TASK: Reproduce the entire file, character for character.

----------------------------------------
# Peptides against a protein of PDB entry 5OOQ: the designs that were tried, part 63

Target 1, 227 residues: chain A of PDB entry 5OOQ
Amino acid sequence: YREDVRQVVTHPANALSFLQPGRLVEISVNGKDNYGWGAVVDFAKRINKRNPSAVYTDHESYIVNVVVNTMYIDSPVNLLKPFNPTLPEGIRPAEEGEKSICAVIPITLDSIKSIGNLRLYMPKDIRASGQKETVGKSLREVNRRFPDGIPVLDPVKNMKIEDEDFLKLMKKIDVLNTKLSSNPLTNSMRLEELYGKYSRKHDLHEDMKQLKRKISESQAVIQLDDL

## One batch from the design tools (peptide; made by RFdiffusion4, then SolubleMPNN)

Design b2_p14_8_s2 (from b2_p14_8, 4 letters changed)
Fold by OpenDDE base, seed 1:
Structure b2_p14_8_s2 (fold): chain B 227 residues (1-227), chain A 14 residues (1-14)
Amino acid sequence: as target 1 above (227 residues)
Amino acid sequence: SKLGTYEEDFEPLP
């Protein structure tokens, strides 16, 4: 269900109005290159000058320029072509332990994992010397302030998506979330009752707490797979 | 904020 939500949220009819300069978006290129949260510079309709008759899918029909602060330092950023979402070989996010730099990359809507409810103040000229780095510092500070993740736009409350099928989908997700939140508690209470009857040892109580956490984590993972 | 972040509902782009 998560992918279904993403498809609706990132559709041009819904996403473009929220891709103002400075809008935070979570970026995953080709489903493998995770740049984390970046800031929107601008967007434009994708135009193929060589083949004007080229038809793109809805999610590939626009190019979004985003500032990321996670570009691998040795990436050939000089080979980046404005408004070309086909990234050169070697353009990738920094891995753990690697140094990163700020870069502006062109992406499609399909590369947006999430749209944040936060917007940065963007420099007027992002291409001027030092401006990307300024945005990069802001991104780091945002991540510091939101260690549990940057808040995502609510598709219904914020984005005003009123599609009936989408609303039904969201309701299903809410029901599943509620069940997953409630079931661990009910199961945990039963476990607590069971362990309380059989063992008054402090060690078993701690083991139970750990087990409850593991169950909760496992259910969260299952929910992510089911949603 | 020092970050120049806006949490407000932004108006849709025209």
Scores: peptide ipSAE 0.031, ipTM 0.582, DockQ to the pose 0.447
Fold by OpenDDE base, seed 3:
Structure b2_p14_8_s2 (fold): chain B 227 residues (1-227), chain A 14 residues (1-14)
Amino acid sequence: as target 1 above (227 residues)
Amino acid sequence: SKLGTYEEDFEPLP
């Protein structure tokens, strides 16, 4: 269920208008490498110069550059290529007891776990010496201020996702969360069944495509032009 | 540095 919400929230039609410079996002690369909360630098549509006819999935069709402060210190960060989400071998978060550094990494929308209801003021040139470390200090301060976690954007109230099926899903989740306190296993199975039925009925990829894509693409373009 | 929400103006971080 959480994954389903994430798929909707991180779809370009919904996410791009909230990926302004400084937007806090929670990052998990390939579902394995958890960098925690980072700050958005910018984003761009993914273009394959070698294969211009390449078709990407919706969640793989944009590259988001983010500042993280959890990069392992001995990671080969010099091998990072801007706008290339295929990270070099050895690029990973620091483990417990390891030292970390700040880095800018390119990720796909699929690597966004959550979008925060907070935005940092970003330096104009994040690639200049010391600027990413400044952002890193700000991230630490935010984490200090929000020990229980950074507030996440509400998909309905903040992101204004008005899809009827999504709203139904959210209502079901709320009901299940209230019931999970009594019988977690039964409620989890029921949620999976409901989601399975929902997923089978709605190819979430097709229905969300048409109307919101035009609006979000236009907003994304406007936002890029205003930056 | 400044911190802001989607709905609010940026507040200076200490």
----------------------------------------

# Peptides against a protein of PDB entry 5OOQ: the designs that were tried, part 63

Target 1, 227 residues: chain A of PDB entry 5OOQ
Amino acid sequence: YREDVRQVVTHPANALSFLQPGRLVEISVNGKDNYGWGAVVDFAKRINKRNPSAVYTDHESYIVNVVVNTMYIDSPVNLLKPFNPTLPEGIRPAEEGEKSICAVIPITLDSIKSIGNLRLYMPKDIRASGQKETVGKSLREVNRRFPDGIPVLDPVKNMKIEDEDFLKLMKKIDVLNTKLSSNPLTNSMRLEELYGKYSRKHDLHEDMKQLKRKISESQAVIQLDDL

## One batch from the design tools (peptide; made by RFdiffusion4, then SolubleMPNN)

Design b2_p14_8_s2 (from b2_p14_8, 4 letters changed)
Fold by OpenDDE base, seed 1:
Structure b2_p14_8_s2 (fold): chain B 227 residues (1-227), chain A 14 residues (1-14)
Amino acid sequence: as target 1 above (227 residues)
Amino acid sequence: SKLGTYEEDFEPLP
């Protein structure tokens, strides 16, 4: 269900109005290159000058320029072509332990994992010397302030998506979330009752707490797979 | 904020 939500949220009819300069978006290129949260510079309709008759899918029909602060330092950023979402070989996010730099990359809507409810103040000229780095510092500070993740736009409350099928989908997700939140508690209470009857040892109580956490984590993972 | 972040509902782009 998560992918279904993403498809609706990132559709041009819904996403473009929220891709103002400075809008935070979570970026995953080709489903493998995770740049984390970046800031929107601008967007434009994708135009193929060589083949004007080229038809793109809805999610590939626009190019979004985003500032990321996670570009691998040795990436050939000089080979980046404005408004070309086909990234050169070697353009990738920094891995753990690697140094990163700020870069502006062109992406499609399909590369947006999430749209944040936060917007940065963007420099007027992002291409001027030092401006990307300024945005990069802001991104780091945002991540510091939101260690549990940057808040995502609510598709219904914020984005005003009123599609009936989408609303039904969201309701299903809410029901599943509620069940997953409630079931661990009910199961945990039963476990607590069971362990309380059989063992008054402090060690078993701690083991139970750990087990409850593991169950909760496992259910969260299952929910992510089911949603 | 020092970050120049806006949490407000932004108006849709025209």
Scores: peptide ipSAE 0.031, ipTM 0.582, DockQ to the pose 0.447
Fold by OpenDDE base, seed 3:
Structure b2_p14_8_s2 (fold): chain B 227 residues (1-227), chain A 14 residues (1-14)
Amino acid sequence: as target 1 above (227 residues)
Amino acid sequence: SKLGTYEEDFEPLP
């Protein structure tokens, strides 16, 4: 269920208008490498110069550059290529007891776990010496201020996702969360069944495509032009 | 540095 919400929230039609410079996002690369909360630098549509006819999935069709402060210190960060989400071998978060550094990494929308209801003021040139470390200090301060976690954007109230099926899903989740306190296993199975039925009925990829894509693409373009 | 929400103006971080 959480994954389903994430798929909707991180779809370009919904996410791009909230990926302004400084937007806090929670990052998990390939579902394995958890960098925690980072700050958005910018984003761009993914273009394959070698294969211009390449078709990407919706969640793989944009590259988001983010500042993280959890990069392992001995990671080969010099091998990072801007706008290339295929990270070099050895690029990973620091483990417990390891030292970390700040880095800018390119990720796909699929690597966004959550979008925060907070935005940092970003330096104009994040690639200049010391600027990413400044952002890193700000991230630490935010984490200090929000020990229980950074507030996440509400998909309905903040992101204004008005899809009827999504709203139904959210209502079901709320009901299940209230019931999970009594019988977690039964409620989890029921949620999976409901989601399975929902997923089978709605190819979430097709229905969300048409109307919101035009609006979000236009907003994304406007936002890029205003930056 | 400044911190802001989607709905609010940026507040200076200490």